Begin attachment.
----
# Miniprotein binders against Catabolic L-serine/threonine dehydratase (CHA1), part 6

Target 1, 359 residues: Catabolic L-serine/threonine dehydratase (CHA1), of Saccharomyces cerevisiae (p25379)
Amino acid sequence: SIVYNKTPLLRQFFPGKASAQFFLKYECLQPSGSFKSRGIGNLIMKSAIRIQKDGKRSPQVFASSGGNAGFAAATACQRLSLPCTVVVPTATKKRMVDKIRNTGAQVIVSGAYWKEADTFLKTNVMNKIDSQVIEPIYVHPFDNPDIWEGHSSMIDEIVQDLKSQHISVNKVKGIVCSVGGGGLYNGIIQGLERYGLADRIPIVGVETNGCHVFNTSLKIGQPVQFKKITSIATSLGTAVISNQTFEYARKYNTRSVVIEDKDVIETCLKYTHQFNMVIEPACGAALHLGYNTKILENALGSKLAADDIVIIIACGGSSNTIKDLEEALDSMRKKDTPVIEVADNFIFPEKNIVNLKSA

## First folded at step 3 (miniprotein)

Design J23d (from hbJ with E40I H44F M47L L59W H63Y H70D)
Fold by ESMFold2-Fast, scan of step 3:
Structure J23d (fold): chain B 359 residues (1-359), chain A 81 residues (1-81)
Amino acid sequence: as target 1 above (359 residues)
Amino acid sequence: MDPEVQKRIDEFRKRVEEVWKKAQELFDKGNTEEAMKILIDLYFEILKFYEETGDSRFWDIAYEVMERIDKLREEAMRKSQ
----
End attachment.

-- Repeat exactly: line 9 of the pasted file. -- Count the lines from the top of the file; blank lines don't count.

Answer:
Amino acid sequence: MDPEVQKRIDEFRKRVEEVWKKAQELFDKGNTEEAMKILIDLYFEILKFYEETGDSRFWDIAYEVMERIDKLREEAMRKSQ